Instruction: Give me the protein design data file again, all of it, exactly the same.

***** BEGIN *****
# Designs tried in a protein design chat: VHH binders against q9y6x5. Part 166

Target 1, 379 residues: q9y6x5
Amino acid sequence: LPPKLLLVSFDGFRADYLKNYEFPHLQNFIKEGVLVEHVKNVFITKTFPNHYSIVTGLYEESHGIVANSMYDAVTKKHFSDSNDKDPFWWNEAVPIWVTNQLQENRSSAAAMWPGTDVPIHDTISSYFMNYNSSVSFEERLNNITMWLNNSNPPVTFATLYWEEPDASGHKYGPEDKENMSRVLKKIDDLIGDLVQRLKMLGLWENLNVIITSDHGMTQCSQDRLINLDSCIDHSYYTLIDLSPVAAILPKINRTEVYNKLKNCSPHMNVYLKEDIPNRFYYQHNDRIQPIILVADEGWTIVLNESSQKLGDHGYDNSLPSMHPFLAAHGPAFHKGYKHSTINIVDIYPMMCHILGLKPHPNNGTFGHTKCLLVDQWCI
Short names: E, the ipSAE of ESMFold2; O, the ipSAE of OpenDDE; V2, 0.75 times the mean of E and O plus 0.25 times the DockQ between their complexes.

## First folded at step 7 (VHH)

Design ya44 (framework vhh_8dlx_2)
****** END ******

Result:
# Designs tried in a protein design chat: VHH binders against q9y6x5. Part 166

Target 1, 379 residues: q9y6x5
Amino acid sequence: LPPKLLLVSFDGFRADYLKNYEFPHLQNFIKEGVLVEHVKNVFITKTFPNHYSIVTGLYEESHGIVANSMYDAVTKKHFSDSNDKDPFWWNEAVPIWVTNQLQENRSSAAAMWPGTDVPIHDTISSYFMNYNSSVSFEERLNNITMWLNNSNPPVTFATLYWEEPDASGHKYGPEDKENMSRVLKKIDDLIGDLVQRLKMLGLWENLNVIITSDHGMTQCSQDRLINLDSCIDHSYYTLIDLSPVAAILPKINRTEVYNKLKNCSPHMNVYLKEDIPNRFYYQHNDRIQPIILVADEGWTIVLNESSQKLGDHGYDNSLPSMHPFLAAHGPAFHKGYKHSTINIVDIYPMMCHILGLKPHPNNGTFGHTKCLLVDQWCI
Short names: E, the ipSAE of ESMFold2; O, the ipSAE of OpenDDE; V2, 0.75 times the mean of E and O plus 0.25 times the DockQ between their complexes.

## First folded at step 7 (VHH)

Design ya44 (framework vhh_8dlx_2)